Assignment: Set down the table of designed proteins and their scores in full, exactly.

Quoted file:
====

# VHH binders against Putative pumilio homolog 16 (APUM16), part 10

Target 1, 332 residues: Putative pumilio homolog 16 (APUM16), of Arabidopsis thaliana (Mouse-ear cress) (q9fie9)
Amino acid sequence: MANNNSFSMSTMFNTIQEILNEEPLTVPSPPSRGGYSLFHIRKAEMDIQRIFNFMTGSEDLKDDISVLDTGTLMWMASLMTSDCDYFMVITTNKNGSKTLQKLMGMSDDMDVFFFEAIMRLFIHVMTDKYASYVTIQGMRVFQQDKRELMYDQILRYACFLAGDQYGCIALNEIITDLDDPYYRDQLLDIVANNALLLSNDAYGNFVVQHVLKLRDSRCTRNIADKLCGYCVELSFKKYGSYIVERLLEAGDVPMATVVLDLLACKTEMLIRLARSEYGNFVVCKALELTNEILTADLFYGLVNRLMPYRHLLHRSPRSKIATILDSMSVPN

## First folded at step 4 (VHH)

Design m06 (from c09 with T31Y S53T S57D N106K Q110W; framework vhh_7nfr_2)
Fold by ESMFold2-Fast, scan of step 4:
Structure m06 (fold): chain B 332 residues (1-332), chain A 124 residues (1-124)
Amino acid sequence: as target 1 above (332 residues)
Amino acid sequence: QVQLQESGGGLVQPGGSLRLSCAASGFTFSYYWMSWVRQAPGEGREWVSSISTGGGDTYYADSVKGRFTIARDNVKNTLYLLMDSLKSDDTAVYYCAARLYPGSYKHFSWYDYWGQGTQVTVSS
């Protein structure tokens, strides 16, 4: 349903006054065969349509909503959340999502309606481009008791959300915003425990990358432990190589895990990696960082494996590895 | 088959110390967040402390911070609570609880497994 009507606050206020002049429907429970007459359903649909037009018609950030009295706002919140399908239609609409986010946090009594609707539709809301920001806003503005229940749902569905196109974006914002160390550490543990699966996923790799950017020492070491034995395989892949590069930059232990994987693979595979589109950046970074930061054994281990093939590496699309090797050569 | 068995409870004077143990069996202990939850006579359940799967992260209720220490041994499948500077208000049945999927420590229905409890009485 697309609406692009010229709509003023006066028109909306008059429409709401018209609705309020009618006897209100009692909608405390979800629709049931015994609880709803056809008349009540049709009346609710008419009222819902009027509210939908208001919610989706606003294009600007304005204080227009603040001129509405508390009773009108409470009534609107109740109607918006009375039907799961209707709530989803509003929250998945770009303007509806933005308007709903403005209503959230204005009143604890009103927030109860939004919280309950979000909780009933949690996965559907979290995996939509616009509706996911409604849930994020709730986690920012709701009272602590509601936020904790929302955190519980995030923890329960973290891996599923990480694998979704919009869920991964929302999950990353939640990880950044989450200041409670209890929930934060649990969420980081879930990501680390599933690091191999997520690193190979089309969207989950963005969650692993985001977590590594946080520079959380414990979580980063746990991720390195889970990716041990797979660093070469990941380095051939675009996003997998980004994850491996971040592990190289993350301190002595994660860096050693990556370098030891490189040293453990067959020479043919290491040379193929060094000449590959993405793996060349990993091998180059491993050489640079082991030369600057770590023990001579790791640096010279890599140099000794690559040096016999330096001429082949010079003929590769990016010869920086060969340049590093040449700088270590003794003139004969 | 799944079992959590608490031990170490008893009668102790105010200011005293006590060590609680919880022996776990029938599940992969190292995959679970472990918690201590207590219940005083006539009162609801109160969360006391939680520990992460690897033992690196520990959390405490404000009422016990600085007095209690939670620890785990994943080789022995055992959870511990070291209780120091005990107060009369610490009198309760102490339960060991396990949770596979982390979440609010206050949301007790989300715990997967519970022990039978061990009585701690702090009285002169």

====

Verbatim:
# VHH binders against Putative pumilio homolog 16 (APUM16), part 10

Target 1, 332 residues: Putative pumilio homolog 16 (APUM16), of Arabidopsis thaliana (Mouse-ear cress) (q9fie9)
Amino acid sequence: MANNNSFSMSTMFNTIQEILNEEPLTVPSPPSRGGYSLFHIRKAEMDIQRIFNFMTGSEDLKDDISVLDTGTLMWMASLMTSDCDYFMVITTNKNGSKTLQKLMGMSDDMDVFFFEAIMRLFIHVMTDKYASYVTIQGMRVFQQDKRELMYDQILRYACFLAGDQYGCIALNEIITDLDDPYYRDQLLDIVANNALLLSNDAYGNFVVQHVLKLRDSRCTRNIADKLCGYCVELSFKKYGSYIVERLLEAGDVPMATVVLDLLACKTEMLIRLARSEYGNFVVCKALELTNEILTADLFYGLVNRLMPYRHLLHRSPRSKIATILDSMSVPN

## First folded at step 4 (VHH)

Design m06 (from c09 with T31Y S53T S57D N106K Q110W; framework vhh_7nfr_2)
Fold by ESMFold2-Fast, scan of step 4:
Structure m06 (fold): chain B 332 residues (1-332), chain A 124 residues (1-124)
Amino acid sequence: as target 1 above (332 residues)
Amino acid sequence: QVQLQESGGGLVQPGGSLRLSCAASGFTFSYYWMSWVRQAPGEGREWVSSISTGGGDTYYADSVKGRFTIARDNVKNTLYLLMDSLKSDDTAVYYCAARLYPGSYKHFSWYDYWGQGTQVTVSS
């Protein structure tokens, strides 16, 4: 349903006054065969349509909503959340999502309606481009008791959300915003425990990358432990190589895990990696960082494996590895 | 088959110390967040402390911070609570609880497994 009507606050206020002049429907429970007459359903649909037009018609950030009295706002919140399908239609609409986010946090009594609707539709809301920001806003503005229940749902569905196109974006914002160390550490543990699966996923790799950017020492070491034995395989892949590069930059232990994987693979595979589109950046970074930061054994281990093939590496699309090797050569 | 068995409870004077143990069996202990939850006579359940799967992260209720220490041994499948500077208000049945999927420590229905409890009485 697309609406692009010229709509003023006066028109909306008059429409709401018209609705309020009618006897209100009692909608405390979800629709049931015994609880709803056809008349009540049709009346609710008419009222819902009027509210939908208001919610989706606003294009600007304005204080227009603040001129509405508390009773009108409470009534609107109740109607918006009375039907799961209707709530989803509003929250998945770009303007509806933005308007709903403005209503959230204005009143604890009103927030109860939004919280309950979000909780009933949690996965559907979290995996939509616009509706996911409604849930994020709730986690920012709701009272602590509601936020904790929302955190519980995030923890329960973290891996599923990480694998979704919009869920991964929302999950990353939640990880950044989450200041409670209890929930934060649990969420980081879930990501680390599933690091191999997520690193190979089309969207989950963005969650692993985001977590590594946080520079959380414990979580980063746990991720390195889970990716041990797979660093070469990941380095051939675009996003997998980004994850491996971040592990190289993350301190002595994660860096050693990556370098030891490189040293453990067959020479043919290491040379193929060094000449590959993405793996060349990993091998180059491993050489640079082991030369600057770590023990001579790791640096010279890599140099000794690559040096016999330096001429082949010079003929590769990016010869920086060969340049590093040449700088270590003794003139004969 | 799944079992959590608490031990170490008893009668102790105010200011005293006590060590609680919880022996776990029938599940992969190292995959679970472990918690201590207590219940005083006539009162609801109160969360006391939680520990992460690897033992690196520990959390405490404000009422016990600085007095209690939670620890785990994943080789022995055992959870511990070291209780120091005990107060009369610490009198309760102490339960060991396990949770596979982390979440609010206050949301007790989300715990997967519970022990039978061990009585701690702090009285002169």